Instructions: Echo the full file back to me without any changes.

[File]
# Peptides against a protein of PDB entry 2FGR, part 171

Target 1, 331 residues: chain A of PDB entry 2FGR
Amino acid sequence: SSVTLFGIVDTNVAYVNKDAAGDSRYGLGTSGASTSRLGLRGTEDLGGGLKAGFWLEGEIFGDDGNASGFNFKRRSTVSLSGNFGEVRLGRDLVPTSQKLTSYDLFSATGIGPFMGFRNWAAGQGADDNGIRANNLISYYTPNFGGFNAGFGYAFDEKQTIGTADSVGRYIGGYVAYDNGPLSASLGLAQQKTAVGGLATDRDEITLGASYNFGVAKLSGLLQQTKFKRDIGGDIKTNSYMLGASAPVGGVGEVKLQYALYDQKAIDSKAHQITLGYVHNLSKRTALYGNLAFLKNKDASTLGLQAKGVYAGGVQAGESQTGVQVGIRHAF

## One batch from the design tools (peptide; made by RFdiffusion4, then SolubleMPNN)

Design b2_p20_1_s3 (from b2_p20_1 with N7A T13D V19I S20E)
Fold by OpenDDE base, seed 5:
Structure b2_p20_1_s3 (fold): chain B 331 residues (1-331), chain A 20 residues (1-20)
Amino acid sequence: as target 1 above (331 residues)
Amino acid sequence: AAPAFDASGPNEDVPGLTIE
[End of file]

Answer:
# Peptides against a protein of PDB entry 2FGR, part 171

Target 1, 331 residues: chain A of PDB entry 2FGR
Amino acid sequence: SSVTLFGIVDTNVAYVNKDAAGDSRYGLGTSGASTSRLGLRGTEDLGGGLKAGFWLEGEIFGDDGNASGFNFKRRSTVSLSGNFGEVRLGRDLVPTSQKLTSYDLFSATGIGPFMGFRNWAAGQGADDNGIRANNLISYYTPNFGGFNAGFGYAFDEKQTIGTADSVGRYIGGYVAYDNGPLSASLGLAQQKTAVGGLATDRDEITLGASYNFGVAKLSGLLQQTKFKRDIGGDIKTNSYMLGASAPVGGVGEVKLQYALYDQKAIDSKAHQITLGYVHNLSKRTALYGNLAFLKNKDASTLGLQAKGVYAGGVQAGESQTGVQVGIRHAF

## One batch from the design tools (peptide; made by RFdiffusion4, then SolubleMPNN)

Design b2_p20_1_s3 (from b2_p20_1 with N7A T13D V19I S20E)
Fold by OpenDDE base, seed 5:
Structure b2_p20_1_s3 (fold): chain B 331 residues (1-331), chain A 20 residues (1-20)
Amino acid sequence: as target 1 above (331 residues)
Amino acid sequence: AAPAFDASGPNEDVPGLTIE